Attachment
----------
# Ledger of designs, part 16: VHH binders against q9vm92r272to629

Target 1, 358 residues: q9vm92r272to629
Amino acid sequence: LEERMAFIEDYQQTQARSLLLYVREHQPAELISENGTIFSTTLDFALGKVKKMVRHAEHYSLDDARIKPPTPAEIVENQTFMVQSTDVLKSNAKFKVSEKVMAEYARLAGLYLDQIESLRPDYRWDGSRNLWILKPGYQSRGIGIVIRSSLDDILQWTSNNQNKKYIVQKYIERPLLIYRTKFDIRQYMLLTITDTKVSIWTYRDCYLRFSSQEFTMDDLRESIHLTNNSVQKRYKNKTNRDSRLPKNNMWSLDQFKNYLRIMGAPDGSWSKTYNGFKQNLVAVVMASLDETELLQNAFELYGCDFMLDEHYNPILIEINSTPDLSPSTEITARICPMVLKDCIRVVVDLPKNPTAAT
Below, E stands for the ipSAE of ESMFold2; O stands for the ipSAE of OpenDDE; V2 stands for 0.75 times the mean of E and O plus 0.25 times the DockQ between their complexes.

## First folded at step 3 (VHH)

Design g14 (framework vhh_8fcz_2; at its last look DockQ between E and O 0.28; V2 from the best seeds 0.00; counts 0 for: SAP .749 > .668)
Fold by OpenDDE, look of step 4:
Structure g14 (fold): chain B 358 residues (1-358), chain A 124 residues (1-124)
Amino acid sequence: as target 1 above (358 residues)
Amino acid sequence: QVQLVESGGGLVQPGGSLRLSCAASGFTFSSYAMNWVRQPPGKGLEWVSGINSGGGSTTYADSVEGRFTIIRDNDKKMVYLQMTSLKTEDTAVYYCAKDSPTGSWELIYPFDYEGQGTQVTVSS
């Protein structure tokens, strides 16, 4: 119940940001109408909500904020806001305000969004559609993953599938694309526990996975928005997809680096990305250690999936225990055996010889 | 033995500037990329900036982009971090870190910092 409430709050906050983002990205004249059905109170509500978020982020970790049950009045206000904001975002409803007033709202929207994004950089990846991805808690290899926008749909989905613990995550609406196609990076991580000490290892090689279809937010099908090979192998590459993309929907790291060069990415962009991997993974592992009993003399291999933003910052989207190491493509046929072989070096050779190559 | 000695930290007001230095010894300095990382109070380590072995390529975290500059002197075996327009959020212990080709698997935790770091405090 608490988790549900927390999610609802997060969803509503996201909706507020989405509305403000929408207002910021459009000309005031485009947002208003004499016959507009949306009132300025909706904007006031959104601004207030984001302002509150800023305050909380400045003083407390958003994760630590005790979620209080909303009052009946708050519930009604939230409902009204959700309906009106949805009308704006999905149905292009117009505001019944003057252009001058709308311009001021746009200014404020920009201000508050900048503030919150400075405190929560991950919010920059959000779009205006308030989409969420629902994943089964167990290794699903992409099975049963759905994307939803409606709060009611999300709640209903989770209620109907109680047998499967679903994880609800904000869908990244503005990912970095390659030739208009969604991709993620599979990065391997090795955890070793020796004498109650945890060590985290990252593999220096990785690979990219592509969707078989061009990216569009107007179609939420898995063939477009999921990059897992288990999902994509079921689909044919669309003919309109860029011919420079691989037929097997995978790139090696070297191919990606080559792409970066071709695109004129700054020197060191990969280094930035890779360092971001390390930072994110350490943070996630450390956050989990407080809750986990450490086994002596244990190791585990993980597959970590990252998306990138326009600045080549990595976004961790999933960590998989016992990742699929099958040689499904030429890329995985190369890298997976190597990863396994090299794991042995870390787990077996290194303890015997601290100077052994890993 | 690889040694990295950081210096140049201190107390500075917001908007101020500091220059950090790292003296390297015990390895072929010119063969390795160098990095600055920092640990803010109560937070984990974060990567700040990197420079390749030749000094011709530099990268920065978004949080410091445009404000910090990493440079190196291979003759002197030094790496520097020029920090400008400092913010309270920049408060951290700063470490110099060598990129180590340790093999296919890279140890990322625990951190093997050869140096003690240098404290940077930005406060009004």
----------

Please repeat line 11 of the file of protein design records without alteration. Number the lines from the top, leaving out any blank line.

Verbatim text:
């Protein structure tokens, strides 16, 4: 119940940001109408909500904020806001305000969004559609993953599938694309526990996975928005997809680096990305250690999936225990055996010889 | 033995500037990329900036982009971090870190910092 409430709050906050983002990205004249059905109170509500978020982020970790049950009045206000904001975002409803007033709202929207994004950089990846991805808690290899926008749909989905613990995550609406196609990076991580000490290892090689279809937010099908090979192998590459993309929907790291060069990415962009991997993974592992009993003399291999933003910052989207190491493509046929072989070096050779190559 | 000695930290007001230095010894300095990382109070380590072995390529975290500059002197075996327009959020212990080709698997935790770091405090 608490988790549900927390999610609802997060969803509503996201909706507020989405509305403000929408207002910021459009000309005031485009947002208003004499016959507009949306009132300025909706904007006031959104601004207030984001302002509150800023305050909380400045003083407390958003994760630590005790979620209080909303009052009946708050519930009604939230409902009204959700309906009106949805009308704006999905149905292009117009505001019944003057252009001058709308311009001021746009200014404020920009201000508050900048503030919150400075405190929560991950919010920059959000779009205006308030989409969420629902994943089964167990290794699903992409099975049963759905994307939803409606709060009611999300709640209903989770209620109907109680047998499967679903994880609800904000869908990244503005990912970095390659030739208009969604991709993620599979990065391997090795955890070793020796004498109650945890060590985290990252593999220096990785690979990219592509969707078989061009990216569009107007179609939420898995063939477009999921990059897992288990999902994509079921689909044919669309003919309109860029011919420079691989037929097997995978790139090696070297191919990606080559792409970066071709695109004129700054020197060191990969280094930035890779360092971001390390930072994110350490943070996630450390956050989990407080809750986990450490086994002596244990190791585990993980597959970590990252998306990138326009600045080549990595976004961790999933960590998989016992990742699929099958040689499904030429890329995985190369890298997976190597990863396994090299794991042995870390787990077996290194303890015997601290100077052994890993 | 690889040694990295950081210096140049201190107390500075917001908007101020500091220059950090790292003296390297015990390895072929010119063969390795160098990095600055920092640990803010109560937070984990974060990567700040990197420079390749030749000094011709530099990268920065978004949080410091445009404000910090990493440079190196291979003759002197030094790496520097020029920090400008400092913010309270920049408060951290700063470490110099060598990129180590340790093999296919890279140890990322625990951190093997050869140096003690240098404290940077930005406060009004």